“If you’re going to drape your blush, rather than right on the apples of the cheeks, move your blush placement back a bit to the top of your cheekbones, dusting the orbital bone and then up to the temples,” says Kasey Spickard, a makeup artist in New York. “Start by building your product slowly. You don’t want to go full ’80s with the intensity of the blush.”
If you’re more of a minimalist, you can stop at your cheekbones, but I usually like to take it up around my eyes (again, think that C where we’ve been taught to put highlighter), and across the bridge of my nose like all the kids are doing on TikTok. No matter how much I apply, I always go over the edges with a clean beauty blender so there are no harsh lines where the color starts and stops.
One of my favorite things about this technique is how easily swapping the blush shade can change your whole face and vibe. For everyday, I like to use a nudey-rose color for a more natural sculpt—my favorite blush for this is Chanel’s Rose Bronze, since its warm tones and slight shimmer act as my highlighter, blush, and bronzer in one. For summer I like to switch to more of a juicy terra cotta shade, and if I look really dead or want to stay true to the ’80s vibe, a bright, cool pink is the way to go.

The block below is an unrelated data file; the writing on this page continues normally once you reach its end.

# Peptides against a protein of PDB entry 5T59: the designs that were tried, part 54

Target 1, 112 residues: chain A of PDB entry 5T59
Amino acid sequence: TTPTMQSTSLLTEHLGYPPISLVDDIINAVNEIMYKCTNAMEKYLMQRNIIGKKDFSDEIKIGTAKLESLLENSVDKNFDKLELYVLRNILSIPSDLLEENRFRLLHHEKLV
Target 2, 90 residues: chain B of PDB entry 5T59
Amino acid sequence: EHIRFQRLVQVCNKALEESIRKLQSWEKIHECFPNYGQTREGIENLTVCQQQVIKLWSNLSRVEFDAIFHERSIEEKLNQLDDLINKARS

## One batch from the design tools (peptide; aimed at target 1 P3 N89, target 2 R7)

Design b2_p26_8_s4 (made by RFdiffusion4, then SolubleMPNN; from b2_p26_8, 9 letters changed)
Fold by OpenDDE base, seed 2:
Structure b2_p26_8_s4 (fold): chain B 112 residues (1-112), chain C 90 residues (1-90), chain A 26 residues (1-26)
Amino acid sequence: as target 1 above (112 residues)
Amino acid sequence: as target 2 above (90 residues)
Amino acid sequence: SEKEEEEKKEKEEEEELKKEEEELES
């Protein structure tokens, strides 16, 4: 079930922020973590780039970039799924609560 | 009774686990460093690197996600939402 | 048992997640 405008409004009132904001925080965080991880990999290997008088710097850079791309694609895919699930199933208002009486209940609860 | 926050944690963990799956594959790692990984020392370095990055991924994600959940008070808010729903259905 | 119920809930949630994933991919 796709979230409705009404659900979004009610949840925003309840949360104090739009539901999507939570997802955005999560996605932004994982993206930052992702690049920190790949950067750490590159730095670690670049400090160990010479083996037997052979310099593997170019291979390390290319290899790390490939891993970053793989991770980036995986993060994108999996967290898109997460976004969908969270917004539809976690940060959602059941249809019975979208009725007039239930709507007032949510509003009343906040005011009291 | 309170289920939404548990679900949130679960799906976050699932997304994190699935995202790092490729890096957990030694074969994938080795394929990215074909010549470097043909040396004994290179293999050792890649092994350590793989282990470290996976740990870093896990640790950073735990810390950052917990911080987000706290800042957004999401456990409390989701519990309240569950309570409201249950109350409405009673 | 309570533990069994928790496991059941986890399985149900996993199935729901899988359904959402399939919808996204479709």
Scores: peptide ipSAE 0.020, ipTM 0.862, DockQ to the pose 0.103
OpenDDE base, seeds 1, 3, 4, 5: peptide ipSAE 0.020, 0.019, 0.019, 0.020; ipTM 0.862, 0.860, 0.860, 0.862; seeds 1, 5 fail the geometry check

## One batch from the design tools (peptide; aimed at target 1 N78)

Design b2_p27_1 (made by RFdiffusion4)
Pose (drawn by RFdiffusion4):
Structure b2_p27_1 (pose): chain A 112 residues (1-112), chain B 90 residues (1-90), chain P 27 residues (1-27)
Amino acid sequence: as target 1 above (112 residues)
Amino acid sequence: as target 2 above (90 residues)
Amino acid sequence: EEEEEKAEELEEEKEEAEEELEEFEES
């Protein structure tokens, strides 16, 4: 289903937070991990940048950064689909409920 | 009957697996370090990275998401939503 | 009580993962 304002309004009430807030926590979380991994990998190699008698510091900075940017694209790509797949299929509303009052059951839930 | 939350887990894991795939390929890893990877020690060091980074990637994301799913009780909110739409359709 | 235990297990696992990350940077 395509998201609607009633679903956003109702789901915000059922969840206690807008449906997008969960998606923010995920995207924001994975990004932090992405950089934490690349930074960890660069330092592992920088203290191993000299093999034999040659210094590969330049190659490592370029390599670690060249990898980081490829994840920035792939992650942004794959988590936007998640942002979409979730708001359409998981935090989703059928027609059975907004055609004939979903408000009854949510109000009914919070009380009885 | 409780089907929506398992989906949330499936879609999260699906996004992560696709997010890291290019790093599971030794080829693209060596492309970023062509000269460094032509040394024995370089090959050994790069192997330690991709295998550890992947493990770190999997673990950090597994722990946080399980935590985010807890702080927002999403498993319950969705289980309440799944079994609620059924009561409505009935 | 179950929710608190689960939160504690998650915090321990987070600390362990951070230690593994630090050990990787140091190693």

I prefer to use powder blushes for this technique since I find it easier to control, but Spickard recommends starting with a cream (he likes the Jouer Blush and Bloom duos). “I buff out the cream super faintly as my base with fingers or a dense buffer brush,” he says. “Then I go back over the top of those with a powder blush of my choice.”
I know it sounds intense, but the result really does look so pretty and fresh. If anything, it’s better than crazy stripes of bronzer, right?
Bella Cacciatore is the beauty associate at Glamour. Follow her on Instagram @bellacacciatore_.